Dental trauma guidelines 2011 International Association of Dental Traumatology (IADT)

Vertical root fracture Wikipedia

Traumatic dental injuries(soft tissue trauma)

A lecture in PDF by Bill Blood of Case Western Reserve University, Cleveland, Ohio

Classification of dental injuries

Scanned chapter from some unknown sports medicine book with comprehensive text and pictures.

Management of crown and root fractures

Article from ‘A Summary Journal of Advances in Dentistry and Oral Health Care’

Crown fractures in maxillary central incisors

Article published in Int. J. Odontostomat.(2008)

Complicated crown fracture images

From Google images

Functional-aesthetic treatment of crown fracture in anterior teeth with severe crowding

A case report published in RSBO by Diego Henrique et al.

Esthetic and endodontic management of a deep crown-root fracture of a maxillary central incisor

A case report published in Journal of oral science 2012 Tamotsu et al.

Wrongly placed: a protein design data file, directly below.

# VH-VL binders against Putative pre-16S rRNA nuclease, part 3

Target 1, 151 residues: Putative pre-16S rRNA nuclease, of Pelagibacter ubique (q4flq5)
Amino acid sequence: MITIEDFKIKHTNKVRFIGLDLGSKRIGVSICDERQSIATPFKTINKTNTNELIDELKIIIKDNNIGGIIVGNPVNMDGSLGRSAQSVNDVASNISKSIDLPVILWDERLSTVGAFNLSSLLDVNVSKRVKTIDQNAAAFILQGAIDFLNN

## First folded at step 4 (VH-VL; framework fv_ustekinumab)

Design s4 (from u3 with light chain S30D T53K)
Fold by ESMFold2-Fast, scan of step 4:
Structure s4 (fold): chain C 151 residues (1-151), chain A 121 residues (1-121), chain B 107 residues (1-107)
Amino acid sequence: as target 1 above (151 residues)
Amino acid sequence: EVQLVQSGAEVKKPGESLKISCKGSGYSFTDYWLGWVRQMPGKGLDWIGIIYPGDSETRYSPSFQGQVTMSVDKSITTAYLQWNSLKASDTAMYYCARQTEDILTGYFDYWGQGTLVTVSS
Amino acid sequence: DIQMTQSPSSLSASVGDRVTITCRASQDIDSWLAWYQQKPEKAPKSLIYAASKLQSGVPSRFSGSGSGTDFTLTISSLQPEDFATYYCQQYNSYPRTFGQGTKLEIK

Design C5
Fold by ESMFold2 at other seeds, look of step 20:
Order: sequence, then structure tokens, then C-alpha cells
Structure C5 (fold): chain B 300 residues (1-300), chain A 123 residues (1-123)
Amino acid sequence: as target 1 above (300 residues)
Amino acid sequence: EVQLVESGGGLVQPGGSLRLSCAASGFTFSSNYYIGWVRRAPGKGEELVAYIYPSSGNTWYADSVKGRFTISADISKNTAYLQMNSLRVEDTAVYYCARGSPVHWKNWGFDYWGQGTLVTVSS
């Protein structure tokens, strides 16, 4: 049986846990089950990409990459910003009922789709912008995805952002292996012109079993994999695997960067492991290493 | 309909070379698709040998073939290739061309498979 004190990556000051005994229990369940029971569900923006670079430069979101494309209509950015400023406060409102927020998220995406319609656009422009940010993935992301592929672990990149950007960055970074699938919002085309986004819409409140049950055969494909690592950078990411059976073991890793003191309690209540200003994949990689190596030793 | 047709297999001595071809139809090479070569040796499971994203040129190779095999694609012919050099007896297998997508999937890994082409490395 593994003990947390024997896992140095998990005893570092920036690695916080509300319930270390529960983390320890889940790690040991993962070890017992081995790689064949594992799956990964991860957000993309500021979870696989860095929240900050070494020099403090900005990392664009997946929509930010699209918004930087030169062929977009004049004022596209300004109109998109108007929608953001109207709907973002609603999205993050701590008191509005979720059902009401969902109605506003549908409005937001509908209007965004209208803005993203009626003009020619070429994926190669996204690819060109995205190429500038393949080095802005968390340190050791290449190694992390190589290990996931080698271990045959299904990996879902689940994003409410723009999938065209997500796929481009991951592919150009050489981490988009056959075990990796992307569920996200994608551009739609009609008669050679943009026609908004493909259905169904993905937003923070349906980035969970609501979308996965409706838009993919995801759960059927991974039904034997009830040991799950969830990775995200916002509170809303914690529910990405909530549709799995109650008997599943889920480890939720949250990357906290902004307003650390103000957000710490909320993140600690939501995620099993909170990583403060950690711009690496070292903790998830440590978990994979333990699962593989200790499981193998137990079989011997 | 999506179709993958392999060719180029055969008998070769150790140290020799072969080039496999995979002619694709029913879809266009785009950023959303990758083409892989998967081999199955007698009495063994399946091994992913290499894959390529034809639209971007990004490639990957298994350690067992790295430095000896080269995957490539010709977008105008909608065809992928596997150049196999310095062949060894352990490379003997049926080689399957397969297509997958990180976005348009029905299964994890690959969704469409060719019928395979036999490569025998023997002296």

Aesthetic Management of Fractured Crown Segment: A Case report


Surgical Endodontics MCQs

Question no 1: the objective of incision and drainage are

  1. To evacuate exudates and purulence from a soft tissue swelling
  2. Incision for drainage increases discomfort
  3. Drainage through the soft tissue accomplished most effectively when swelling is firm and non- fluctuant
  4. Incision for drainage is always made horizontally into the swelling
  5. Incision of drainage speeds up healing process

Question 2: Peri apical surgery is indicated

  1. When there is persistent peri apical infection that cannot be resolved with non- surgical root canal re- treatment
  2. When there is true cyst
  3. Severe periodontal disease
  4. Irretrievable posts and root fillings and there removal would result in further damage to the root structure
  5. Unidentified cause of conventional root canal failure